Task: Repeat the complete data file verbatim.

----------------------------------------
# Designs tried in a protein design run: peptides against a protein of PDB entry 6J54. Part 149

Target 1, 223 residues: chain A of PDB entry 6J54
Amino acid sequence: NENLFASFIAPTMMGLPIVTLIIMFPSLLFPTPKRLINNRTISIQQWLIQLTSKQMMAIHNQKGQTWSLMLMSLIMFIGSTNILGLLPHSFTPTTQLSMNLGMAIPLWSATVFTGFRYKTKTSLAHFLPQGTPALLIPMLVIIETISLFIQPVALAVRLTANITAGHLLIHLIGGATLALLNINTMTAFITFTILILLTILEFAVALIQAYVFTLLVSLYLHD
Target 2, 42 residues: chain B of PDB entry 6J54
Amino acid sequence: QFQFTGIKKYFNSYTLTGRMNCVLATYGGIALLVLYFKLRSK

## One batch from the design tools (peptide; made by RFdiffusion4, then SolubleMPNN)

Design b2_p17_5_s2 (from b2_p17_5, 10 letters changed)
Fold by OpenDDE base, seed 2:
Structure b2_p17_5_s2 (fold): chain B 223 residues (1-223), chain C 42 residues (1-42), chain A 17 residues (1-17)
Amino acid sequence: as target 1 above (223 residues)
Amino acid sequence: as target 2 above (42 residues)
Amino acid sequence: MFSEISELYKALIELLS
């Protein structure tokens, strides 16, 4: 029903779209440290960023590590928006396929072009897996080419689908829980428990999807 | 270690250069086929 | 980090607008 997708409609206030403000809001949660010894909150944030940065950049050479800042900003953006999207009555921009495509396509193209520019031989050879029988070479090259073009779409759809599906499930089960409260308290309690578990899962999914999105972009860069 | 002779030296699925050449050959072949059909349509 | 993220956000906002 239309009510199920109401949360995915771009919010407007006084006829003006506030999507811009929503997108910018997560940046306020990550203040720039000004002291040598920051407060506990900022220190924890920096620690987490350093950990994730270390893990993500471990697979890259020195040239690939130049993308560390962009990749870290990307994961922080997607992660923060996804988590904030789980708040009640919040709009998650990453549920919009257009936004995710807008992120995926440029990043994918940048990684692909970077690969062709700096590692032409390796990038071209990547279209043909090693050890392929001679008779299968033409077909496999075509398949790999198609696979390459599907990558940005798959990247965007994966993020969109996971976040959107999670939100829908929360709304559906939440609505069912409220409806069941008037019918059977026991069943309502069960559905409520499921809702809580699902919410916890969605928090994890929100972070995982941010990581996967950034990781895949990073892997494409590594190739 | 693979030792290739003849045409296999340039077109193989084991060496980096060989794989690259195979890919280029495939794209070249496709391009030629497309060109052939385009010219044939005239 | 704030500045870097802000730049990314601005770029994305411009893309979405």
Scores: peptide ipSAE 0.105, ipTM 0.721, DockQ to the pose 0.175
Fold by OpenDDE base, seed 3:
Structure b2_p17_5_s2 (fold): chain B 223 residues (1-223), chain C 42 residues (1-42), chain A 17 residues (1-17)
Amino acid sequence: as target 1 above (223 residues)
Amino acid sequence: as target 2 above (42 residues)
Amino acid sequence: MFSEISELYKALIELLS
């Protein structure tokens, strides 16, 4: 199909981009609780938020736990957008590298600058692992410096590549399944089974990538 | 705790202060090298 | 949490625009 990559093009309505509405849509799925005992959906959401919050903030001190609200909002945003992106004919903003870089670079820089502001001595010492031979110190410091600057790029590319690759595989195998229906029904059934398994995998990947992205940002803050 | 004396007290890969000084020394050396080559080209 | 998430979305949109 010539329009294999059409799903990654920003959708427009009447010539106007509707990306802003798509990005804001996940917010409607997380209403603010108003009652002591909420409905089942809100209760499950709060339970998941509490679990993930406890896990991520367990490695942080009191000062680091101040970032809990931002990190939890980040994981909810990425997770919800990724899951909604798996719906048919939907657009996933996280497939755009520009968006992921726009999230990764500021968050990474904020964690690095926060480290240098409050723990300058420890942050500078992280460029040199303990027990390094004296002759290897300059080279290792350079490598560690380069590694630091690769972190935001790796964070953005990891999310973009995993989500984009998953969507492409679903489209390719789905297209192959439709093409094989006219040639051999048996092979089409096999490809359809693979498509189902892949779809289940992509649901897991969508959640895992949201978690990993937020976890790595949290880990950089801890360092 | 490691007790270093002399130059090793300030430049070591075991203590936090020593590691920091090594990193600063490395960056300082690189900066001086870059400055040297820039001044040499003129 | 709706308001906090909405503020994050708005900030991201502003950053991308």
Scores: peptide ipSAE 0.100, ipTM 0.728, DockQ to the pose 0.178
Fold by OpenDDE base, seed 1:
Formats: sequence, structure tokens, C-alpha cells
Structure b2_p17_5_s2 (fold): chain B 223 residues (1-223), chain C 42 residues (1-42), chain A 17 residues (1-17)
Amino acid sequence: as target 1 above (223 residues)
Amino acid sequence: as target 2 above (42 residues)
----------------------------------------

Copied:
# Designs tried in a protein design run: peptides against a protein of PDB entry 6J54. Part 149

Target 1, 223 residues: chain A of PDB entry 6J54
Amino acid sequence: NENLFASFIAPTMMGLPIVTLIIMFPSLLFPTPKRLINNRTISIQQWLIQLTSKQMMAIHNQKGQTWSLMLMSLIMFIGSTNILGLLPHSFTPTTQLSMNLGMAIPLWSATVFTGFRYKTKTSLAHFLPQGTPALLIPMLVIIETISLFIQPVALAVRLTANITAGHLLIHLIGGATLALLNINTMTAFITFTILILLTILEFAVALIQAYVFTLLVSLYLHD
Target 2, 42 residues: chain B of PDB entry 6J54
Amino acid sequence: QFQFTGIKKYFNSYTLTGRMNCVLATYGGIALLVLYFKLRSK

## One batch from the design tools (peptide; made by RFdiffusion4, then SolubleMPNN)

Design b2_p17_5_s2 (from b2_p17_5, 10 letters changed)
Fold by OpenDDE base, seed 2:
Structure b2_p17_5_s2 (fold): chain B 223 residues (1-223), chain C 42 residues (1-42), chain A 17 residues (1-17)
Amino acid sequence: as target 1 above (223 residues)
Amino acid sequence: as target 2 above (42 residues)
Amino acid sequence: MFSEISELYKALIELLS
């Protein structure tokens, strides 16, 4: 029903779209440290960023590590928006396929072009897996080419689908829980428990999807 | 270690250069086929 | 980090607008 997708409609206030403000809001949660010894909150944030940065950049050479800042900003953006999207009555921009495509396509193209520019031989050879029988070479090259073009779409759809599906499930089960409260308290309690578990899962999914999105972009860069 | 002779030296699925050449050959072949059909349509 | 993220956000906002 239309009510199920109401949360995915771009919010407007006084006829003006506030999507811009929503997108910018997560940046306020990550203040720039000004002291040598920051407060506990900022220190924890920096620690987490350093950990994730270390893990993500471990697979890259020195040239690939130049993308560390962009990749870290990307994961922080997607992660923060996804988590904030789980708040009640919040709009998650990453549920919009257009936004995710807008992120995926440029990043994918940048990684692909970077690969062709700096590692032409390796990038071209990547279209043909090693050890392929001679008779299968033409077909496999075509398949790999198609696979390459599907990558940005798959990247965007994966993020969109996971976040959107999670939100829908929360709304559906939440609505069912409220409806069941008037019918059977026991069943309502069960559905409520499921809702809580699902919410916890969605928090994890929100972070995982941010990581996967950034990781895949990073892997494409590594190739 | 693979030792290739003849045409296999340039077109193989084991060496980096060989794989690259195979890919280029495939794209070249496709391009030629497309060109052939385009010219044939005239 | 704030500045870097802000730049990314601005770029994305411009893309979405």
Scores: peptide ipSAE 0.105, ipTM 0.721, DockQ to the pose 0.175
Fold by OpenDDE base, seed 3:
Structure b2_p17_5_s2 (fold): chain B 223 residues (1-223), chain C 42 residues (1-42), chain A 17 residues (1-17)
Amino acid sequence: as target 1 above (223 residues)
Amino acid sequence: as target 2 above (42 residues)
Amino acid sequence: MFSEISELYKALIELLS
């Protein structure tokens, strides 16, 4: 199909981009609780938020736990957008590298600058692992410096590549399944089974990538 | 705790202060090298 | 949490625009 990559093009309505509405849509799925005992959906959401919050903030001190609200909002945003992106004919903003870089670079820089502001001595010492031979110190410091600057790029590319690759595989195998229906029904059934398994995998990947992205940002803050 | 004396007290890969000084020394050396080559080209 | 998430979305949109 010539329009294999059409799903990654920003959708427009009447010539106007509707990306802003798509990005804001996940917010409607997380209403603010108003009652002591909420409905089942809100209760499950709060339970998941509490679990993930406890896990991520367990490695942080009191000062680091101040970032809990931002990190939890980040994981909810990425997770919800990724899951909604798996719906048919939907657009996933996280497939755009520009968006992921726009999230990764500021968050990474904020964690690095926060480290240098409050723990300058420890942050500078992280460029040199303990027990390094004296002759290897300059080279290792350079490598560690380069590694630091690769972190935001790796964070953005990891999310973009995993989500984009998953969507492409679903489209390719789905297209192959439709093409094989006219040639051999048996092979089409096999490809359809693979498509189902892949779809289940992509649901897991969508959640895992949201978690990993937020976890790595949290880990950089801890360092 | 490691007790270093002399130059090793300030430049070591075991203590936090020593590691920091090594990193600063490395960056300082690189900066001086870059400055040297820039001044040499003129 | 709706308001906090909405503020994050708005900030991201502003950053991308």
Scores: peptide ipSAE 0.100, ipTM 0.728, DockQ to the pose 0.178
Fold by OpenDDE base, seed 1:
Formats: sequence, structure tokens, C-alpha cells
Structure b2_p17_5_s2 (fold): chain B 223 residues (1-223), chain C 42 residues (1-42), chain A 17 residues (1-17)
Amino acid sequence: as target 1 above (223 residues)
Amino acid sequence: as target 2 above (42 residues)